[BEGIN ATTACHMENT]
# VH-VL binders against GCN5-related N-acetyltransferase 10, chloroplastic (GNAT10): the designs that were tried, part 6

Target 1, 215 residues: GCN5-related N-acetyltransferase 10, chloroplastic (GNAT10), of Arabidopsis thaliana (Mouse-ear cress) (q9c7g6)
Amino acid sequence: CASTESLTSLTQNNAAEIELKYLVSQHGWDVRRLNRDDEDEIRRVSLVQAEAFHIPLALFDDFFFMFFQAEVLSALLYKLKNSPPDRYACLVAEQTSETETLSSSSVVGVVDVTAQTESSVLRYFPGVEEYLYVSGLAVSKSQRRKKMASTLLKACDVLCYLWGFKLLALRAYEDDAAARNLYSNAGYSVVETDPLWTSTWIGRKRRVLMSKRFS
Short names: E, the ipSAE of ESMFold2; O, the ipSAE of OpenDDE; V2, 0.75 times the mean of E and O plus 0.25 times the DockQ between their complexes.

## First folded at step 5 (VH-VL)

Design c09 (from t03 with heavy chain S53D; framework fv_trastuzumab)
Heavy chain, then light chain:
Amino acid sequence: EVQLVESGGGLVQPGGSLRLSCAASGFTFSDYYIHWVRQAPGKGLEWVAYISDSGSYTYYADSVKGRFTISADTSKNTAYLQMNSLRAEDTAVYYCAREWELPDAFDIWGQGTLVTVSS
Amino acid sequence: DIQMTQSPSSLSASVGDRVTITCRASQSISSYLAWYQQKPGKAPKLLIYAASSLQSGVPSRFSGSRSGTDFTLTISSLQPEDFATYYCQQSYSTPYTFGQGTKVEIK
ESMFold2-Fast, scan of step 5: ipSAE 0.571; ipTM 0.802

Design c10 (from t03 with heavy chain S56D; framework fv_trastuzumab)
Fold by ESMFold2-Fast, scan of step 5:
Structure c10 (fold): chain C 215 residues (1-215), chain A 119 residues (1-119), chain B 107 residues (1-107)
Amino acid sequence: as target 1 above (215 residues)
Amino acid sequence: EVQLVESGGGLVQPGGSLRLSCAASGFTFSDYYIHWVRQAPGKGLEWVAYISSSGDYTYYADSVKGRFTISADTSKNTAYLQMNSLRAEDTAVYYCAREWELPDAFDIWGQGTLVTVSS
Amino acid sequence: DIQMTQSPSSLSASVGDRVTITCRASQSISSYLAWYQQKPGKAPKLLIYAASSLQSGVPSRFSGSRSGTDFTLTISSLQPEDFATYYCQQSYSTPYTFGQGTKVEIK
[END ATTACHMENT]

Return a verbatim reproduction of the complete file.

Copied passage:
# VH-VL binders against GCN5-related N-acetyltransferase 10, chloroplastic (GNAT10): the designs that were tried, part 6

Target 1, 215 residues: GCN5-related N-acetyltransferase 10, chloroplastic (GNAT10), of Arabidopsis thaliana (Mouse-ear cress) (q9c7g6)
Amino acid sequence: CASTESLTSLTQNNAAEIELKYLVSQHGWDVRRLNRDDEDEIRRVSLVQAEAFHIPLALFDDFFFMFFQAEVLSALLYKLKNSPPDRYACLVAEQTSETETLSSSSVVGVVDVTAQTESSVLRYFPGVEEYLYVSGLAVSKSQRRKKMASTLLKACDVLCYLWGFKLLALRAYEDDAAARNLYSNAGYSVVETDPLWTSTWIGRKRRVLMSKRFS
Short names: E, the ipSAE of ESMFold2; O, the ipSAE of OpenDDE; V2, 0.75 times the mean of E and O plus 0.25 times the DockQ between their complexes.

## First folded at step 5 (VH-VL)

Design c09 (from t03 with heavy chain S53D; framework fv_trastuzumab)
Heavy chain, then light chain:
Amino acid sequence: EVQLVESGGGLVQPGGSLRLSCAASGFTFSDYYIHWVRQAPGKGLEWVAYISDSGSYTYYADSVKGRFTISADTSKNTAYLQMNSLRAEDTAVYYCAREWELPDAFDIWGQGTLVTVSS
Amino acid sequence: DIQMTQSPSSLSASVGDRVTITCRASQSISSYLAWYQQKPGKAPKLLIYAASSLQSGVPSRFSGSRSGTDFTLTISSLQPEDFATYYCQQSYSTPYTFGQGTKVEIK
ESMFold2-Fast, scan of step 5: ipSAE 0.571; ipTM 0.802

Design c10 (from t03 with heavy chain S56D; framework fv_trastuzumab)
Fold by ESMFold2-Fast, scan of step 5:
Structure c10 (fold): chain C 215 residues (1-215), chain A 119 residues (1-119), chain B 107 residues (1-107)
Amino acid sequence: as target 1 above (215 residues)
Amino acid sequence: EVQLVESGGGLVQPGGSLRLSCAASGFTFSDYYIHWVRQAPGKGLEWVAYISSSGDYTYYADSVKGRFTISADTSKNTAYLQMNSLRAEDTAVYYCAREWELPDAFDIWGQGTLVTVSS
Amino acid sequence: DIQMTQSPSSLSASVGDRVTITCRASQSISSYLAWYQQKPGKAPKLLIYAASSLQSGVPSRFSGSRSGTDFTLTISSLQPEDFATYYCQQSYSTPYTFGQGTKVEIK